The r-phoneme is pronounced [ʁ] in East Hills, though some older members of the Úskalie family have a uvular trill [ʀ], which used to be more widespread among immigrants with a Central European, mainly German, ancestry. The preferred pronunciation is non-rhotic, which means that a word like horeless is pronounced ['hɔ:lɛsʲ] instead of ['xoʁəɫɛsʲ] (Hurbanova) or ['hoʊ̯ɹləs] (Beaver River Mouth). This non-rhotic feature is often connected to the haplologic rule of the East Hills dialect: In East Hills, it is very common to pronounce two (nearly) similar sounding, often short, syllables as one long syllable. An example would be dovolny: In Hurbanova, it is pronounced /'d̪oʋolnə/, while in East Hills, it is pronounced /'dɒ:lne/. It is especially common when the two involved vowels are separated only by a single glide, such as /ʋ/ or /j/, or a single voiced, so unpalatalised, plosive, such as /b/, /d/, or /g/.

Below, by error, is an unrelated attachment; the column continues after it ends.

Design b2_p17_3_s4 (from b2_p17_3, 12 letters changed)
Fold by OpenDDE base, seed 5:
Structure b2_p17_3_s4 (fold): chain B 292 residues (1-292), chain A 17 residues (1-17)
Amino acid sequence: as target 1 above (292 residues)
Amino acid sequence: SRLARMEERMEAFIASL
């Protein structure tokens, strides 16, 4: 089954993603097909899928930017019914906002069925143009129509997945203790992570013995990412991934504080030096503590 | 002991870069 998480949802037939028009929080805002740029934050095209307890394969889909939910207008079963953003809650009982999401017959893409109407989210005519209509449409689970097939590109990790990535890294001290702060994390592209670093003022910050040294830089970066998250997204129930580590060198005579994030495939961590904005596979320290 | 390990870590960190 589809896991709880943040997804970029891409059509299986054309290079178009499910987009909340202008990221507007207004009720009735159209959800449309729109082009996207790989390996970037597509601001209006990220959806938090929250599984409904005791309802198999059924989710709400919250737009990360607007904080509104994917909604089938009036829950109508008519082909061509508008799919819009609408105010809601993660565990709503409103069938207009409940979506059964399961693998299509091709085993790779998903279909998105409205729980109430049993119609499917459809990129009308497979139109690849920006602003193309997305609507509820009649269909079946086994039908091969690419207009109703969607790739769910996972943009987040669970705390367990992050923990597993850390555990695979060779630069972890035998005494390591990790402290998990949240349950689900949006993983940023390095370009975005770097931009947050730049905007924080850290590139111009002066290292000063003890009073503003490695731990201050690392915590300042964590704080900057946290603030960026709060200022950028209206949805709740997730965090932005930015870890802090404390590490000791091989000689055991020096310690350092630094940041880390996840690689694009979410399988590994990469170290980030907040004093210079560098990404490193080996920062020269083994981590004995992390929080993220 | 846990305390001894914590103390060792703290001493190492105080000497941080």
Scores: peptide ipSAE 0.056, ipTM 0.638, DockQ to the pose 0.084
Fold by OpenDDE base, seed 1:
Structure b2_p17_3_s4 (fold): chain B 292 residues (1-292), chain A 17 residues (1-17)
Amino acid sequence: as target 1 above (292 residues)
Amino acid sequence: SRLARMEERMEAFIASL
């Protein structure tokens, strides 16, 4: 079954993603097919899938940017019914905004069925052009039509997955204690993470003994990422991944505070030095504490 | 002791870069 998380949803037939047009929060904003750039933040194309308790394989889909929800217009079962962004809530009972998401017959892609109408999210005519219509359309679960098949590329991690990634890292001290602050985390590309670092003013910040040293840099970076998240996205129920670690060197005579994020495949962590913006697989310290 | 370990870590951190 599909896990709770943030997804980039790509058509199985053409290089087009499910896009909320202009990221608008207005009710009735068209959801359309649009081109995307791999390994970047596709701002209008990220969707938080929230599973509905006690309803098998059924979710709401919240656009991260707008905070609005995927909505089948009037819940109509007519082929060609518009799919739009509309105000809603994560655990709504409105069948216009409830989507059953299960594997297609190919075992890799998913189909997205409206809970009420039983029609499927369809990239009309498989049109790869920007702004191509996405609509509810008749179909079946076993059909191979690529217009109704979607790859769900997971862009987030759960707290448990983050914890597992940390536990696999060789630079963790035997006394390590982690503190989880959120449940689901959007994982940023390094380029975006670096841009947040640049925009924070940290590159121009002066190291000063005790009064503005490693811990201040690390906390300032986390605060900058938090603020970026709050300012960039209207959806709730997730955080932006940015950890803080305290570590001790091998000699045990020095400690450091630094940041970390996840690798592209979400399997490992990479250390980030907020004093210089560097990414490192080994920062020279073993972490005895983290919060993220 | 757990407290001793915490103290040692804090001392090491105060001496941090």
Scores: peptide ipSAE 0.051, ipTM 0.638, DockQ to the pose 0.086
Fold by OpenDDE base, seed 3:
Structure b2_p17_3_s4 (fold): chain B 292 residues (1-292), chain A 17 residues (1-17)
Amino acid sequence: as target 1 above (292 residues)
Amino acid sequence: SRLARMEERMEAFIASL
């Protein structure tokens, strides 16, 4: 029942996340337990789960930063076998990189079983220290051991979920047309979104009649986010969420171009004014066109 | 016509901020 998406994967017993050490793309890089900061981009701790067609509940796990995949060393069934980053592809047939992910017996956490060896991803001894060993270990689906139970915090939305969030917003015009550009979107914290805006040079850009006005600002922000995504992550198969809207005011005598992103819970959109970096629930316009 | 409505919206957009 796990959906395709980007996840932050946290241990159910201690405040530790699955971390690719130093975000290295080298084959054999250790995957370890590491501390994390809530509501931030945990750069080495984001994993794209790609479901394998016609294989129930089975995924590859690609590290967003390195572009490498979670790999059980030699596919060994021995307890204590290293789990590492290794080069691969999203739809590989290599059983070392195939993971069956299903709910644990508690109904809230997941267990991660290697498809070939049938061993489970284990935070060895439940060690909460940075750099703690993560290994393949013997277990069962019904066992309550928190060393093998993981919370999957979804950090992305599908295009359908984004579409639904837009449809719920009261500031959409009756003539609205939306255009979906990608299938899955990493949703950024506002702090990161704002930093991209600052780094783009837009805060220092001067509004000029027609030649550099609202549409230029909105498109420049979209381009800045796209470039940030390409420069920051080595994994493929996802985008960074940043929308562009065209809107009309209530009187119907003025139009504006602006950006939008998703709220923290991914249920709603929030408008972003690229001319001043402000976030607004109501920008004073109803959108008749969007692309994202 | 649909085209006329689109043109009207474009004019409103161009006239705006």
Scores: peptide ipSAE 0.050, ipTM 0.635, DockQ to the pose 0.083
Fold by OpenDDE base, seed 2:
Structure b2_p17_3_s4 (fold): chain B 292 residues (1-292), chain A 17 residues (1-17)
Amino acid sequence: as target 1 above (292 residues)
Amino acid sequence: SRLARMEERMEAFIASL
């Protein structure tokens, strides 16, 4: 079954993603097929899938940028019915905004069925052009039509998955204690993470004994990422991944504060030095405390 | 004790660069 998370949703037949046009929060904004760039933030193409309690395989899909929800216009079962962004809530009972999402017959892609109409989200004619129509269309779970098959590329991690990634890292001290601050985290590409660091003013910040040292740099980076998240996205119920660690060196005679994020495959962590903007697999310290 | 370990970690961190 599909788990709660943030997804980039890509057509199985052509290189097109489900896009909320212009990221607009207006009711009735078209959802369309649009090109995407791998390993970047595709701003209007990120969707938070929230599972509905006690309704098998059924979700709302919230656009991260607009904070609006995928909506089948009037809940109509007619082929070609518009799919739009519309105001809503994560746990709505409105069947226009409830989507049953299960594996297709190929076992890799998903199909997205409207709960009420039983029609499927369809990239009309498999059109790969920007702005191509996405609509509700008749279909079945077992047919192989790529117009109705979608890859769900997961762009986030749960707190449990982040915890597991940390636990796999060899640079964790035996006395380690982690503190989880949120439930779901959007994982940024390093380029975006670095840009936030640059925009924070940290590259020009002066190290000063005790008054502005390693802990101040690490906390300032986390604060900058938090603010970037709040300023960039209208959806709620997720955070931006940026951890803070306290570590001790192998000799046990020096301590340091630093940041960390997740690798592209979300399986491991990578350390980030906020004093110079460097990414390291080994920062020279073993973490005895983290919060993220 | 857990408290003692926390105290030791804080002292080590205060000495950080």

The haplologic rule is also connected to another lenition rule. In East Hills, final voiceless obstruents are voiced when followed by a word beginning on a vowel, so Deep in that horeless 'Oshenna is pronounced [di:b in tʰɛə̯t hɔ:lɛzʲ ɔo̯'ʃɛnʲɑ], instead of Hurbanova [d̪i:p in t̪ʰat̪ xoʁəɫɛsʲ ʔɔo̯'ʃɛnʲɑ].

Former characteristics Edit

The East Hills dialect used to be more deviant from the Hurbanova variety, but media, education, and political sentiments have increased the need for a more unified pronunciation, mainly based on the Hurbanova, or more specifically Millstreet, variety of Oceana. Former characteristics of East Hills include:

  • The pronounciation of á as [ɒ:], instead of Hurbanova [aɔ̯]. The loss of this feature is quite recent, and most older speakers do not participate in it. It has been noted that some children still use the original regional pronunciation.